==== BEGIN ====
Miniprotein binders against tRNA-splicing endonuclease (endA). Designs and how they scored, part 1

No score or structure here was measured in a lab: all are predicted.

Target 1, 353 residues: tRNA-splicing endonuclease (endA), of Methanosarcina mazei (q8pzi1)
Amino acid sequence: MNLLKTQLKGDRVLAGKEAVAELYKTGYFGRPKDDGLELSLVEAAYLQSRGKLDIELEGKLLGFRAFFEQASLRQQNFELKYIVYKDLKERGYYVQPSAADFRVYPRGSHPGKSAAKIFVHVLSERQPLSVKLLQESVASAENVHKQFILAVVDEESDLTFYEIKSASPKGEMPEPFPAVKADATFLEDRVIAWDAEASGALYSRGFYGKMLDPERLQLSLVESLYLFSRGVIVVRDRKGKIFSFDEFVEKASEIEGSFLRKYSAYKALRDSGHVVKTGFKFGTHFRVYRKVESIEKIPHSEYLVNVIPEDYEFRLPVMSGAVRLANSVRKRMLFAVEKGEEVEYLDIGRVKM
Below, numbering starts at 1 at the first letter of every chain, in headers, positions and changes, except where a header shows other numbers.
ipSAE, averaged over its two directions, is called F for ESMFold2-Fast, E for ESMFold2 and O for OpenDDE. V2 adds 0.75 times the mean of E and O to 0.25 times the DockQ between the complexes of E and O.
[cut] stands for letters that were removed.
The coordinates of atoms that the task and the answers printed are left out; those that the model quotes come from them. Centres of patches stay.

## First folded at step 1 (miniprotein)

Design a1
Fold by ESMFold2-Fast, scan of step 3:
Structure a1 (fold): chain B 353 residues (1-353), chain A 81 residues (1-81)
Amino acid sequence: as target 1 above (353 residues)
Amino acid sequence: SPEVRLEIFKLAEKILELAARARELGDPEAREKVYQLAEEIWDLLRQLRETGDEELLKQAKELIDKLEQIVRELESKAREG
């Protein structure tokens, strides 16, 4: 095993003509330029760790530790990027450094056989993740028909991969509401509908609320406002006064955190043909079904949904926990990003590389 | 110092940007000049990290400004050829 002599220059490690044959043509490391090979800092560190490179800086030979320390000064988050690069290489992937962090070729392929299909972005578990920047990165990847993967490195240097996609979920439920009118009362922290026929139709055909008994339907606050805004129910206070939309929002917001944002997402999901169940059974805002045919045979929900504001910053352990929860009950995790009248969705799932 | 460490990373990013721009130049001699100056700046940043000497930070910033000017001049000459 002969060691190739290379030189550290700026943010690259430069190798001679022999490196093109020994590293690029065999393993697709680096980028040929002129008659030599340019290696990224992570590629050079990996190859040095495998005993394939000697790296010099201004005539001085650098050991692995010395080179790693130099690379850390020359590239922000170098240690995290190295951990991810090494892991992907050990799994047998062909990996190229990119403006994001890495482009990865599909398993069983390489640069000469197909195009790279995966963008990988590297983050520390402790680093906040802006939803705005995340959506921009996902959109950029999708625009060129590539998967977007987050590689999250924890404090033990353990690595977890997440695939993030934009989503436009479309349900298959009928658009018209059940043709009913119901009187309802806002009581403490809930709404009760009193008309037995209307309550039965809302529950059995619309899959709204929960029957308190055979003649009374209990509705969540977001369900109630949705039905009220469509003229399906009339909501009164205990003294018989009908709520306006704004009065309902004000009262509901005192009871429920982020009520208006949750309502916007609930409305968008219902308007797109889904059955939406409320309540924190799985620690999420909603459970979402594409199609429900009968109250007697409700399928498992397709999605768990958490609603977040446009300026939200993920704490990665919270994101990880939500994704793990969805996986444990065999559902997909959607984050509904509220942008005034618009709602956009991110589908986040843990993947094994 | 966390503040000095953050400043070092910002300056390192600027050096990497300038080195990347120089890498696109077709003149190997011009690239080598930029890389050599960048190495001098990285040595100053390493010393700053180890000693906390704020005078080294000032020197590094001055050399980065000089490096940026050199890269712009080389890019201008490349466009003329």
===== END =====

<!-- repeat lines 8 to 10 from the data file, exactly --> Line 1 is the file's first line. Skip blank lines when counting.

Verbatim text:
The coordinates of atoms that the task and the answers printed are left out; those that the model quotes come from them. Centres of patches stay.

## First folded at step 1 (miniprotein)

Design a1